11. A system as in claim 9, wherein the recursive update filter uses at least one combined aligned vector as a state variable.

12. A system as in claim 3, wherein the sensors that measure at least one vector in the object's body frame comprise accelerometers.

13. A system as in claim 4, wherein the sensors that measure at least one vector in the object's body frame comprise accelerometers.

14. A system as in claim 1, wherein the measurement of motion comprises a measurement of acceleration.

15. A system as in claim 1, wherein the rotation sensors comprise one or more gyroscopes.

1. A system for measuring a position or an orientation of an object, comprising: a first set of sensors comprising one or more sensors providing output signals each representative of a measurement of motion relative to the object's body frame, wherein one or more of the sensors measure at least one vector in the object's body frame, such sensors including one or more rotation sensors; and a signal combiner combining the output signals of the first set of sensors over multiple time points, and processing the result of the combination to provide a measurement of velocity, position or orientation.

2. A system as in claim 1, wherein output signals from the sensors that measure at least one vector in the object's body frame are combined together.

3. A system as in claim 2, wherein the output signals from the sensors that measure at least one vector in the object's body frame are combined together after being aligned to a predetermined reference frame.

4. A system as in claim 3, wherein the output signals from the sensors that measure at least one vector in the object's body frame are combined together after aligning the measured vectors at the multiple time points to the object's body frame at a predetermined time.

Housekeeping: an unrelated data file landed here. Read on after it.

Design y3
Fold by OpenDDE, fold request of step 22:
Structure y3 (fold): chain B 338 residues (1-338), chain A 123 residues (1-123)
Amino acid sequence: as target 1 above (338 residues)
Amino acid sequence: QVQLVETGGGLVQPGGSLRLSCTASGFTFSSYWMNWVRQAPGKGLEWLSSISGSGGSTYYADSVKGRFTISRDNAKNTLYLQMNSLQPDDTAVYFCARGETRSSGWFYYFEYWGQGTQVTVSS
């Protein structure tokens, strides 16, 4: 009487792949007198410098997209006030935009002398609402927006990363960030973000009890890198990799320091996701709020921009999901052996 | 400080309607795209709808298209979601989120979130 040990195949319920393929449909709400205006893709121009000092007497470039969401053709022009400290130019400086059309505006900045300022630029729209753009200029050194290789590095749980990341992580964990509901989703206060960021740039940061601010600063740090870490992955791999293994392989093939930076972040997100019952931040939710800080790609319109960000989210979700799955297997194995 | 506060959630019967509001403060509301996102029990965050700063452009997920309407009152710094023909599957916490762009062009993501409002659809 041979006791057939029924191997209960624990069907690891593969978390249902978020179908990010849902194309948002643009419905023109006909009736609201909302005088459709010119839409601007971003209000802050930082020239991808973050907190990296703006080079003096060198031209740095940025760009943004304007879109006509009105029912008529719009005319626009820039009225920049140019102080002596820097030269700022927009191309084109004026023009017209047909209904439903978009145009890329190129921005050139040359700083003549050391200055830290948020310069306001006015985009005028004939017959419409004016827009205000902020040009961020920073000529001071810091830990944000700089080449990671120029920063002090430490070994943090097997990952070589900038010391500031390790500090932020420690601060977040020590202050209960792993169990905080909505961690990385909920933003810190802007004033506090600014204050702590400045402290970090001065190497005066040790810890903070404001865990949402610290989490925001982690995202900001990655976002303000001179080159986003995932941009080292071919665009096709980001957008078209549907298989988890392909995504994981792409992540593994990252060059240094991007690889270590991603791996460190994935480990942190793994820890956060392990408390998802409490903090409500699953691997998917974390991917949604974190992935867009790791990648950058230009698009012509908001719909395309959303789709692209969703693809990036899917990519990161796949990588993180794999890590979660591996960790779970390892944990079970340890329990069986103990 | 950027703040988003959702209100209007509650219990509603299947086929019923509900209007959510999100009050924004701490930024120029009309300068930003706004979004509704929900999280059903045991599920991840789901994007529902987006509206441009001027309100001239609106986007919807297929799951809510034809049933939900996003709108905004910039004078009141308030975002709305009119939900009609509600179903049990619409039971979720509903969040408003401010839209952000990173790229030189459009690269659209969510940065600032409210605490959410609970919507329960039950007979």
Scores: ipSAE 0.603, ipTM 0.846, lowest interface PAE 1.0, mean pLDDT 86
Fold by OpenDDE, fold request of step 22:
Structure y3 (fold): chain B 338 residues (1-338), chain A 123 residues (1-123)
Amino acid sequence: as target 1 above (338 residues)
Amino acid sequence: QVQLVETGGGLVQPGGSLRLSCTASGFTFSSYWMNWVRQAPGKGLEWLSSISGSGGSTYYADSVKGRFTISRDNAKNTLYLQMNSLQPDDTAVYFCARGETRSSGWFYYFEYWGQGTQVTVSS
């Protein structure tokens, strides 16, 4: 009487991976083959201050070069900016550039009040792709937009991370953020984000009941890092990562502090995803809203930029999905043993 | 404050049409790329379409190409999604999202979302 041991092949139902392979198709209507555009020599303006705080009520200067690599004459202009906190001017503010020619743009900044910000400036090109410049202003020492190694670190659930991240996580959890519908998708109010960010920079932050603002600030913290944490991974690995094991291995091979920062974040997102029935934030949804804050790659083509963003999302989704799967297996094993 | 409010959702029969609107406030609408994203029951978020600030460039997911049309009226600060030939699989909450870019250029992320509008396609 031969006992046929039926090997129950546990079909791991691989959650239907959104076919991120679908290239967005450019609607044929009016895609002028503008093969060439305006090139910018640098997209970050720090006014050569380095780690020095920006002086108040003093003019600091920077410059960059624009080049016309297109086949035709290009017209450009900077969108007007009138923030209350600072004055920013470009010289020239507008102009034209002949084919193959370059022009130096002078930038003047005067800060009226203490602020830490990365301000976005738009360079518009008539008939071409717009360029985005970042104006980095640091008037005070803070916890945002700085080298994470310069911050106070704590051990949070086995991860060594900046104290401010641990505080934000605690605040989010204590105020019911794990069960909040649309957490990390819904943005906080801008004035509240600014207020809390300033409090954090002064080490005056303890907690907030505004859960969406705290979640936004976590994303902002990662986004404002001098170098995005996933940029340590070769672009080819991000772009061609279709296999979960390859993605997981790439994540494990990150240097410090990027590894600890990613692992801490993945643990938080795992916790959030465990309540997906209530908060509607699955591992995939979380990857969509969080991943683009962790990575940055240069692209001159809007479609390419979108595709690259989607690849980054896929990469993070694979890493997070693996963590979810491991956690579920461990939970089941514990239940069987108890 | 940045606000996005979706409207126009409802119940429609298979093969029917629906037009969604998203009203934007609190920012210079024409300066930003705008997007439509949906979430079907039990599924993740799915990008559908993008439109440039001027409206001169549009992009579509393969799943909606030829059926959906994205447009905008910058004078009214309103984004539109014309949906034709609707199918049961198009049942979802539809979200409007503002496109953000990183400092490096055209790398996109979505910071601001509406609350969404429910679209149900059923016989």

5. A system as in claim 4, wherein the combined output signals are processed in the signal combiner to determine the orientation.

6. A system as in claim 5, wherein the position is also obtained.

7. A system as in claim 6, further comprising a second set of sensors comprising one or more sensors providing output signals representative of measurements of the velocity, the position or the orientation relative to a global reference frame, wherein the position is obtained by combining a position obtained from the output signals from sensors in the first set of sensors and one or more positions obtained from the output signals of sensors in the second set of sensors.

8. A system as in claim 6, wherein the position is obtained by combining a position obtained from the output signals from sensors in the first set of sensors rotated to align with the global reference frame and a position obtained from the sensors in the second set of sensors in the global reference frame.